Tara Protecting from the Eight Fears. Origin: Khao Province, Southeastern Tibet. Date: late 19th ~ early 20th century. Credit: Rubin Museum of Art, gift of Dr. Michael Henss, Zurich. Visit the Ruben’s Online Collection with approximately 3,800 objects spanning more than 1,500 years to present day.

Highlights of the design include:

  • A 2,700-square-foot multipurpose open floor plan bounded by light, both natural and internally sourced, that converts for education, exhibition, or event needs
  • Fine metal mesh partitions that surround the spiral staircase and divide the space into four quadrants, allowing for visibility between the different experience
  • An alcove with rounded walls and acoustic panels where experiential and educational content can be deployed with a wide, drop-down projection screen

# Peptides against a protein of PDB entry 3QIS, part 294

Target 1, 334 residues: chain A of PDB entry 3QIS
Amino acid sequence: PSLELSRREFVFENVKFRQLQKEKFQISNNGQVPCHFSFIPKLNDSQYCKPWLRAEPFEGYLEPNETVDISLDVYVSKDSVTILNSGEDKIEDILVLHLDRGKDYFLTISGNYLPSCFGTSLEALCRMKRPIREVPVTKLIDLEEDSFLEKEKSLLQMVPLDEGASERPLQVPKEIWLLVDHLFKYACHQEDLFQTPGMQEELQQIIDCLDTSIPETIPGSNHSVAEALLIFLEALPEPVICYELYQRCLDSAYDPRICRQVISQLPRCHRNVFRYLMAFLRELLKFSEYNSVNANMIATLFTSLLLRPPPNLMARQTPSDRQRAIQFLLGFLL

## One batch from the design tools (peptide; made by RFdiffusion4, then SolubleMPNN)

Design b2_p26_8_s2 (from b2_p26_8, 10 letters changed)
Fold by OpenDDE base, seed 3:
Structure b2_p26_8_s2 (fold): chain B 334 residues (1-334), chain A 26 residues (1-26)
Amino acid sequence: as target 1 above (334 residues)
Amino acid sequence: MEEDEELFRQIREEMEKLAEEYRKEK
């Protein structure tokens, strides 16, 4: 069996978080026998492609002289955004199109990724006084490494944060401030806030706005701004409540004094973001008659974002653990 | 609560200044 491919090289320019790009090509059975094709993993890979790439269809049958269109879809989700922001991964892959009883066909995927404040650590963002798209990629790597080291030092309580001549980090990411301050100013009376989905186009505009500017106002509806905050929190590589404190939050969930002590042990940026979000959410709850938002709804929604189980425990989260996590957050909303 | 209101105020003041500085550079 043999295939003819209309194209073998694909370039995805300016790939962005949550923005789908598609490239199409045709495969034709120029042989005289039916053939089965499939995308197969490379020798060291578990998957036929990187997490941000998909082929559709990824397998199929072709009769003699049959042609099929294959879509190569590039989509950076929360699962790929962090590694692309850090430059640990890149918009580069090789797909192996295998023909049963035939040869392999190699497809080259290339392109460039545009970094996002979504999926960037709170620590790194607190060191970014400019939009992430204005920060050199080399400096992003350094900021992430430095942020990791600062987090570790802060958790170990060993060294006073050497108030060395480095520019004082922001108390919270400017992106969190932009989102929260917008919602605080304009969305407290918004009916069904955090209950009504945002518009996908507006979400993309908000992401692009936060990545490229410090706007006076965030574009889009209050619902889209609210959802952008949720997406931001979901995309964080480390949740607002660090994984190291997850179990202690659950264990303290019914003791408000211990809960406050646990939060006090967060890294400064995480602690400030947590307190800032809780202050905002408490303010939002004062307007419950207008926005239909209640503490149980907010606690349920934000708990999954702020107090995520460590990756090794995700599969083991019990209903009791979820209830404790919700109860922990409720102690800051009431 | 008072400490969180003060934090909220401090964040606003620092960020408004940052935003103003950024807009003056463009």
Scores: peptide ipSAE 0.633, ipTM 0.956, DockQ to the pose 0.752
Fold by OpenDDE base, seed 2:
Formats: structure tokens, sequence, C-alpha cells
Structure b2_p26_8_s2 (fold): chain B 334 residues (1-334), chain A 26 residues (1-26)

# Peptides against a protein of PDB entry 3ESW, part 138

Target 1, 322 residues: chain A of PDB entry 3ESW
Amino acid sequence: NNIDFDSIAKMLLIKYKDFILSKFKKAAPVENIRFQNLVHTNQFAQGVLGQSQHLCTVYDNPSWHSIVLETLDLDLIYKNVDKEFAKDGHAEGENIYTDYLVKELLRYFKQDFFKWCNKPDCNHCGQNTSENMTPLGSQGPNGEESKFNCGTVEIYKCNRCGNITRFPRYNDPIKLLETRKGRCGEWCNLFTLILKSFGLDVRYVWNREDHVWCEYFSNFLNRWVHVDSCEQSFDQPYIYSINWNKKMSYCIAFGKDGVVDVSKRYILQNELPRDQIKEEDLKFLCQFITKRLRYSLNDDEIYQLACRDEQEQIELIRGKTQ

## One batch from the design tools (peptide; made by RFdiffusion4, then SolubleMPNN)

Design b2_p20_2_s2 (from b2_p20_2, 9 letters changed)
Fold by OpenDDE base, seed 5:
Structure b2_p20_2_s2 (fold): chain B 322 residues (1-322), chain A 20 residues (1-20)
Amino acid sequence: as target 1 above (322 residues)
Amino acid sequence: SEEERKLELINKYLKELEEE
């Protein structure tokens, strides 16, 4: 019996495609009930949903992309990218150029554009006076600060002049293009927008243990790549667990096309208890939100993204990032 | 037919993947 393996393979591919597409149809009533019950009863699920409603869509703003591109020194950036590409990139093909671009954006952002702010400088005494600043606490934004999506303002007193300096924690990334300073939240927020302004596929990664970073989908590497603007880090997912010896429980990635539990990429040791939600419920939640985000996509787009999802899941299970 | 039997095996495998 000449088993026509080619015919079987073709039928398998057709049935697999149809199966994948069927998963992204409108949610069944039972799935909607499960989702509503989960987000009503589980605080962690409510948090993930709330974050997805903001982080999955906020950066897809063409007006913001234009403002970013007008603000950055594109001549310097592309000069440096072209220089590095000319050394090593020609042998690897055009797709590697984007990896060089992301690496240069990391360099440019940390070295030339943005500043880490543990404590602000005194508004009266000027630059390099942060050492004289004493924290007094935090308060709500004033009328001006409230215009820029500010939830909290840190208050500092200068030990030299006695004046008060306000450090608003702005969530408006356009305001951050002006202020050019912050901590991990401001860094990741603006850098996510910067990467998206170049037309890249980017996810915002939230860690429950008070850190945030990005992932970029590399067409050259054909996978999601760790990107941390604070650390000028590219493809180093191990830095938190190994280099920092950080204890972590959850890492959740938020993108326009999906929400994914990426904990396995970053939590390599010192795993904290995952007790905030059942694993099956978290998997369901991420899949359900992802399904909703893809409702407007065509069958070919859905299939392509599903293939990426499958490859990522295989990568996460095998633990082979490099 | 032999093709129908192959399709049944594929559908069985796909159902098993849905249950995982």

• Flexible space for lights-on learning with tables and chairs

“The majority of the Rubin Museum galleries are designed for the display of artworks and objects,” say design principals Nathan Rich and Miriam Peterson. “This new space is designed for collective experience. The floor is deliberately more open and connected than the other five levels of the Museum. Individual spaces are separated from one another by a translucent scrim, allowing for interactive experiences that are physically distinct but visually interconnected.”

The Rubin Museum of Art is located at 150 West 17th Street, NYC. The Mandala Lab will open to the public on October 1, 2021, with free admission during opening weekend, from October 1-3. Opening Night Celebration will be Friday October 1st from 6:00 ~ 10:00pm. FREE. Proof of full vaccination required. RSVP Here.

A look-back at The Rubin Museum of Art Programming.